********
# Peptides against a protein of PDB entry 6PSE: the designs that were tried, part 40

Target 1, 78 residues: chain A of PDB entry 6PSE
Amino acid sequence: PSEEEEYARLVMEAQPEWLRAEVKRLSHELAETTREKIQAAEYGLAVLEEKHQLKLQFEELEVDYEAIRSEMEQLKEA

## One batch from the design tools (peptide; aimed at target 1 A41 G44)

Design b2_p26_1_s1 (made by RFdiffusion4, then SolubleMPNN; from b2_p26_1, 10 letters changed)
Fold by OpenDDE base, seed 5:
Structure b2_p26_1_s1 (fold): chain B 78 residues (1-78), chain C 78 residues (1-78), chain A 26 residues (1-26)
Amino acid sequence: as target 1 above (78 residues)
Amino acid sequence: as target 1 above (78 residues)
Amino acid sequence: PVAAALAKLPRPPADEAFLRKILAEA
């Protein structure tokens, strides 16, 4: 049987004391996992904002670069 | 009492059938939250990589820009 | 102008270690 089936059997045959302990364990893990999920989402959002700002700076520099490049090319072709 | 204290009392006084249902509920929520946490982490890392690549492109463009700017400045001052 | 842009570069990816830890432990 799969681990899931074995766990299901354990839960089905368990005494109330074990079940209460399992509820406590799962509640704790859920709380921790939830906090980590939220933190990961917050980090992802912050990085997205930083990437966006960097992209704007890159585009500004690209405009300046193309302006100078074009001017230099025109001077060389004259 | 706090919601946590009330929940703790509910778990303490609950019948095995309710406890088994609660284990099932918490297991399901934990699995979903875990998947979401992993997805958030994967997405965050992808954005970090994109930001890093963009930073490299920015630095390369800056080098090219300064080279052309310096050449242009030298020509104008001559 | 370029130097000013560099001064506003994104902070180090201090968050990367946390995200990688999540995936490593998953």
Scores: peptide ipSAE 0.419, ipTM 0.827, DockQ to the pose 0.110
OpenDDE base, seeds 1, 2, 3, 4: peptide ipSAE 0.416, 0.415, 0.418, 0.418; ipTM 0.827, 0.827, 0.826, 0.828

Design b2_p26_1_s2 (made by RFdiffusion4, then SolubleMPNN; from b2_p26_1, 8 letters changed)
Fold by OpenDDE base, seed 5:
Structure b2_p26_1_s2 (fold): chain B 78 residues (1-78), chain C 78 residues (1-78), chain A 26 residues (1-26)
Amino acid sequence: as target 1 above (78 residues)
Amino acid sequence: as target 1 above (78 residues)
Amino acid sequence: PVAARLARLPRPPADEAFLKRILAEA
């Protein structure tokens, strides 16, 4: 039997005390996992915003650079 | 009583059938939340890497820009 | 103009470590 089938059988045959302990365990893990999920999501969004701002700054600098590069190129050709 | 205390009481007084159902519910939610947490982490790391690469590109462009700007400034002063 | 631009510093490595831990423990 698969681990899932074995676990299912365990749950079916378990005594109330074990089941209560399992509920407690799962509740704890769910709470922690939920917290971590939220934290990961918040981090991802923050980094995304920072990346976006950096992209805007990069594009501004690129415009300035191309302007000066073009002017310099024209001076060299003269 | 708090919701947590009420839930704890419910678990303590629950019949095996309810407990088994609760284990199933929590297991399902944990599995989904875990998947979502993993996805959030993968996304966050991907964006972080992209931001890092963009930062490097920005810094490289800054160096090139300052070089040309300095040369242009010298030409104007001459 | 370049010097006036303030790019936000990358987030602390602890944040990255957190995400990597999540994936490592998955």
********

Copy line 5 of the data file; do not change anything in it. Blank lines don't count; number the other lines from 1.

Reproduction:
Design b2_p26_1_s1 (made by RFdiffusion4, then SolubleMPNN; from b2_p26_1, 10 letters changed)